other: Liver
Key result
Type:
other: LogBCF
Value:
1.7 dimensionless
Basis:
other: Kidney
Key result
Type:
other: LogBCF
Value:
2.1 dimensionless
Basis:
other: Gall Bladder
Reported statistics:
The values of log BCF were higher in the viscera than in the muscle
Validity criteria fulfilled:
not applicable
Conclusions:
The log BCF values for the test material were determined to be 0.3 (muscle), 2.1 (liver), 1.7 (kidney) and 2.1 (gall bladder) in carp.
Executive summary:

The log BCF values for the test material were determined to be 0.3 (muscle), 2.1 (liver), 1.7 (kidney) and 2.1 (gall bladder) in carp. The test was performed in a continuous flow system using a method reported in Tsuda T. et al. (1987a) Bioconcentration nd metabolism of phenyl tin chlorides in carp. Wat. Res. 21: 949-953. Based on those results one can consider that the test material is not bioaccumulative.

Description of key information

Tsuda (1988)

The log BCF values for the test material were determined to be 0.3 (muscle), 2.1 (liver), 1.7 (kidney) and 2.1 (gall bladder) in carp. Based on the results one can consider that the test material is not bioaccumulative.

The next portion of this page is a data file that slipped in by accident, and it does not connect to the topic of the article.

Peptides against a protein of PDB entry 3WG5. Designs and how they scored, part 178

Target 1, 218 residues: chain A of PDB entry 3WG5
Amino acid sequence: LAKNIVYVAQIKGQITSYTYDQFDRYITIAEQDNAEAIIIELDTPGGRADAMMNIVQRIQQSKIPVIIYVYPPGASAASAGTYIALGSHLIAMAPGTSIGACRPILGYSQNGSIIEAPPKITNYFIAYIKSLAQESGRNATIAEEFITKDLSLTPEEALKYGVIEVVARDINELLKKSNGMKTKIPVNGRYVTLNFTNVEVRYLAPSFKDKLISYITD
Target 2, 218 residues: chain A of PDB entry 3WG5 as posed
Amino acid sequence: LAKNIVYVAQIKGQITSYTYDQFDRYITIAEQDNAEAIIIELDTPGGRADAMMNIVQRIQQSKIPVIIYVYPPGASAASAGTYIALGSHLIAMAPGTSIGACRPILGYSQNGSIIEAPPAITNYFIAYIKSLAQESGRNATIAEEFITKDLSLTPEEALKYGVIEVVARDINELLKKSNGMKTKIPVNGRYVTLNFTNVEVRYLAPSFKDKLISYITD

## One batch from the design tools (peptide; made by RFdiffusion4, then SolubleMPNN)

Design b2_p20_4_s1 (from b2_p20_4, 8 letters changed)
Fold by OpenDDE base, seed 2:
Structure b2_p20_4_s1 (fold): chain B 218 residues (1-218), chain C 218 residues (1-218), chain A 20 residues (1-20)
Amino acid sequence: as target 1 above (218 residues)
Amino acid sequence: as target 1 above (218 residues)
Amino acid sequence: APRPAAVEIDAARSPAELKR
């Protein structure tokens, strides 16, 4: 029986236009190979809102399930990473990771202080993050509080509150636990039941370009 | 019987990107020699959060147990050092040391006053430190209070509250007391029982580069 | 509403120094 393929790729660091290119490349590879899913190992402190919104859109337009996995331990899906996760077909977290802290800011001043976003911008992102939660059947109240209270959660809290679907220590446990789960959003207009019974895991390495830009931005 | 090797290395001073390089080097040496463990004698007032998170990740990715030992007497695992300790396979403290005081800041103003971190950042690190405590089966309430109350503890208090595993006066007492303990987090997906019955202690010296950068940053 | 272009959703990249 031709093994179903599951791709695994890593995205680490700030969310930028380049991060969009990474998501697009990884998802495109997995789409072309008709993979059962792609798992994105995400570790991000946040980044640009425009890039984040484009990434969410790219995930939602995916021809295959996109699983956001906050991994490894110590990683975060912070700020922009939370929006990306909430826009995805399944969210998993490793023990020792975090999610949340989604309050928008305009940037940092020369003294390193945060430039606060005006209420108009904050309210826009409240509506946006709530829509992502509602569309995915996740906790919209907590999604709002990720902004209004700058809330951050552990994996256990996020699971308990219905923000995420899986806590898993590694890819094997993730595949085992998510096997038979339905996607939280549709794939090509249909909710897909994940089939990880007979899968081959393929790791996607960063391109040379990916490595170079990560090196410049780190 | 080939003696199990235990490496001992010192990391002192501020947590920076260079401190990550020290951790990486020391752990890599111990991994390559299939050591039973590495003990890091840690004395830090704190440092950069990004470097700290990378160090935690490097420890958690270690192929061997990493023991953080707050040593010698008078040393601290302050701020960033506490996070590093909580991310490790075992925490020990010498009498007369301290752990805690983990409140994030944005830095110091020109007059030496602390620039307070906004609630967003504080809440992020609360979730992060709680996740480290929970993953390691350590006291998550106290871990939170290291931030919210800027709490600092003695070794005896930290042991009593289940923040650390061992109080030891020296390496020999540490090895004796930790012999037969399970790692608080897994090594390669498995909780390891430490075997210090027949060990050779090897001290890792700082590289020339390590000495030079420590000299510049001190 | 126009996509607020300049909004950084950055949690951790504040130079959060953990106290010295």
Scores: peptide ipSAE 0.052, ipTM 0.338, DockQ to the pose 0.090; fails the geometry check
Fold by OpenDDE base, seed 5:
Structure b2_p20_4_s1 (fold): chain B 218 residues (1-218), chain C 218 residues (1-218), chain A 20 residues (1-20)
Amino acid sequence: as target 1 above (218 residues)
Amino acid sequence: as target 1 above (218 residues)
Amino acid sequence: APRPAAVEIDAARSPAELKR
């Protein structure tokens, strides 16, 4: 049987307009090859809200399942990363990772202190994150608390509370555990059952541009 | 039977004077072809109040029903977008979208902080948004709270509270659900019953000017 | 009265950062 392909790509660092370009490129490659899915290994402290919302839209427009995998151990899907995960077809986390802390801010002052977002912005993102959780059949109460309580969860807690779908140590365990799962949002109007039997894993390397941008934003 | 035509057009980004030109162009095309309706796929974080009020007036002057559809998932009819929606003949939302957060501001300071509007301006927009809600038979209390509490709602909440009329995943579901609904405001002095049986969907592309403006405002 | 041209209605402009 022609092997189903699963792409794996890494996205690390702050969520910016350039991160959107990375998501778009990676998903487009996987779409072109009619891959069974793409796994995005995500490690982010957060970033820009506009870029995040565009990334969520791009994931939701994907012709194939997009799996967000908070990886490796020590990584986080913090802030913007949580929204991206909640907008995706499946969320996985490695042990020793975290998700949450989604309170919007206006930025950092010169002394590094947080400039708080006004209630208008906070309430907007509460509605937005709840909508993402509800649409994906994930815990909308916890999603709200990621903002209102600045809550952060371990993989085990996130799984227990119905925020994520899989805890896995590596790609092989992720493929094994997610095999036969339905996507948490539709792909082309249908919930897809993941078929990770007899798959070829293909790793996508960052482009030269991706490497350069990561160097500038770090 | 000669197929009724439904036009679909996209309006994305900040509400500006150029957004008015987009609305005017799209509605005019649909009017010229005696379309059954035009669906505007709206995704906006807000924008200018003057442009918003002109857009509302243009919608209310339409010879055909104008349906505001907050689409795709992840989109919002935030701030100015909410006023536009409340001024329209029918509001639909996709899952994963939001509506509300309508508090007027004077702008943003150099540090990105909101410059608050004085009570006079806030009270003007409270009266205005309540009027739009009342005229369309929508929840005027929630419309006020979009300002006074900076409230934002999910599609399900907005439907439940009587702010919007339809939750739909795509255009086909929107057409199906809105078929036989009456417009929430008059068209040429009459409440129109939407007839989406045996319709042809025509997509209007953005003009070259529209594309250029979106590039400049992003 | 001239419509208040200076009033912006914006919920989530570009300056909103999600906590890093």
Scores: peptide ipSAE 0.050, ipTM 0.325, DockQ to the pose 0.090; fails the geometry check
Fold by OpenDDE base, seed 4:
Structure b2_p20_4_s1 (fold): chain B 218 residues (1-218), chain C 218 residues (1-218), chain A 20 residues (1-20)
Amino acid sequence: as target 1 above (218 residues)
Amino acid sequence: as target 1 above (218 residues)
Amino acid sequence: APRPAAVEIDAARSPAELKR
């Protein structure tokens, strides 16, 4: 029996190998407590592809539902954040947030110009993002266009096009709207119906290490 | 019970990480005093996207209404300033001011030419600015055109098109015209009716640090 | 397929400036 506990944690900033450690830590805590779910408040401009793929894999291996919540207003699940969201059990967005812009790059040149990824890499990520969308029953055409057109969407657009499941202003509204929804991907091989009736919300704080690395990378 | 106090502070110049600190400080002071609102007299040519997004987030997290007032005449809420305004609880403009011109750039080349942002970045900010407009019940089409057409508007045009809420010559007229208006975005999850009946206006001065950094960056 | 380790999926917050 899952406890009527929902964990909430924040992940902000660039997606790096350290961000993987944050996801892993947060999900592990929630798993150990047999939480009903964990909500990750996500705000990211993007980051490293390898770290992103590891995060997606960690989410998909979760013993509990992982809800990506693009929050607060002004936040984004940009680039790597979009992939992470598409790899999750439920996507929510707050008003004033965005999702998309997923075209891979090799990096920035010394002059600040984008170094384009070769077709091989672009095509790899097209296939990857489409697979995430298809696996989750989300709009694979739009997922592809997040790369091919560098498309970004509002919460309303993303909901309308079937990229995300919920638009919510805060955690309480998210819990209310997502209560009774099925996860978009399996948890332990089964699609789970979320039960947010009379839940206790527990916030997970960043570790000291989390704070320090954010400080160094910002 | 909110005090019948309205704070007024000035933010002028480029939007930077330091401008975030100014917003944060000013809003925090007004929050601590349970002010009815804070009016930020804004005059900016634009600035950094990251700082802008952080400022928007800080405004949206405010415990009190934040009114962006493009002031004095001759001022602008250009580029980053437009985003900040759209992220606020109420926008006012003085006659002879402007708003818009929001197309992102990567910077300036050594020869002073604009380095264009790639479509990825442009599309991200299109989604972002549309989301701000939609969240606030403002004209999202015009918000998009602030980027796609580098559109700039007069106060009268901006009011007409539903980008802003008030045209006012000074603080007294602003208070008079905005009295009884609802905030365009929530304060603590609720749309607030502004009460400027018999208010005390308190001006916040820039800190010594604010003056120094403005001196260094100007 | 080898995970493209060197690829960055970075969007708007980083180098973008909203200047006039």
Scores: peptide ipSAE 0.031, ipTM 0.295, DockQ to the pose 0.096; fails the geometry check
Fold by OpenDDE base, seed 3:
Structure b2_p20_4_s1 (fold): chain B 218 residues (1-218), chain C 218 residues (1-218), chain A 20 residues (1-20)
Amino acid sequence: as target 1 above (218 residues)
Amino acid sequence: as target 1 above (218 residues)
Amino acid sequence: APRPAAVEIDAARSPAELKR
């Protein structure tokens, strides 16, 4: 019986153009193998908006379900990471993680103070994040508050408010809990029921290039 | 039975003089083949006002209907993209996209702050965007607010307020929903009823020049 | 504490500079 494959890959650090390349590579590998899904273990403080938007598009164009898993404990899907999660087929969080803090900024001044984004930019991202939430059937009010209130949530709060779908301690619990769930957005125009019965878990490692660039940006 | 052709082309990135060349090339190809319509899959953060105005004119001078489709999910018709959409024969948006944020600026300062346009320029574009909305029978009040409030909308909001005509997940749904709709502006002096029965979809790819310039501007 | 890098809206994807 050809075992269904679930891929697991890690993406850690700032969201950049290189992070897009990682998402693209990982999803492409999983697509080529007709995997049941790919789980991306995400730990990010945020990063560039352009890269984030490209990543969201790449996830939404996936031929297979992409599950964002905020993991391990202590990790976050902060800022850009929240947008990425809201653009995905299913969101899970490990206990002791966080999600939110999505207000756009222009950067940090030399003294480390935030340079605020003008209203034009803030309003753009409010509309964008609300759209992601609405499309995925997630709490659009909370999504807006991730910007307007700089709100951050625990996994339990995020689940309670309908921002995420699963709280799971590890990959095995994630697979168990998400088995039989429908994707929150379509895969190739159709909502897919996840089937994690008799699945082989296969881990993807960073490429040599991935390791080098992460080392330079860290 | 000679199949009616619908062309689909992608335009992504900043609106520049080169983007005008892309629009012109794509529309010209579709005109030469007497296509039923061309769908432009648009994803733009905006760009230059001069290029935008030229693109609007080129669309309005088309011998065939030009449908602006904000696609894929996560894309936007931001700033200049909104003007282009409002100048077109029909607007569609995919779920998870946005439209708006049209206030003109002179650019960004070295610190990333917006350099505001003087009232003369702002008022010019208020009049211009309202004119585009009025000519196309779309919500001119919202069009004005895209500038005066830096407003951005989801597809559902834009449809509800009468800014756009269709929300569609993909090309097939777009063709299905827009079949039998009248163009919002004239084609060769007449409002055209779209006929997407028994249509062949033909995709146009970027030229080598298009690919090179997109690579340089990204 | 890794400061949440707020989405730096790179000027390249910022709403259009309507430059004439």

Key value for chemical safety assessment

BCF (aquatic species):
126 dimensionless

Additional information

Tsuda (1988)

This study was selected as the key study since it is a reliable study on the registered substance itself. While not to current guidelines the paper describes a robust bioconcentration study with carp. Consistent exposure was maintained in a flow through system which exposed carp to the test compound for 14 days. Measurements were taken in fish tissue and test water on days 0, 1, 3, 7, 10 and 14. LogBCF values are reported for muscle, liver, kidney and gall bladder – 0.3, 2.1, 1.7 and 2.1, respectively. As a conservative approach the worst case logBCF has been used to approximate the BCF in whole fish, namely logBCF = 2.1 for liver and gall bladder; BCF = 126.  Although this is an approximated BCF value, considering the value is very low and far from regulatory cut-off values for bioaccumulation set out in Annex XIII of REACH (2000 for a bioaccumulative substance or 5000 for a very bioaccumulative substance), it is considered robust and applicable for use in assessing the bioaccumulation potential of the substance.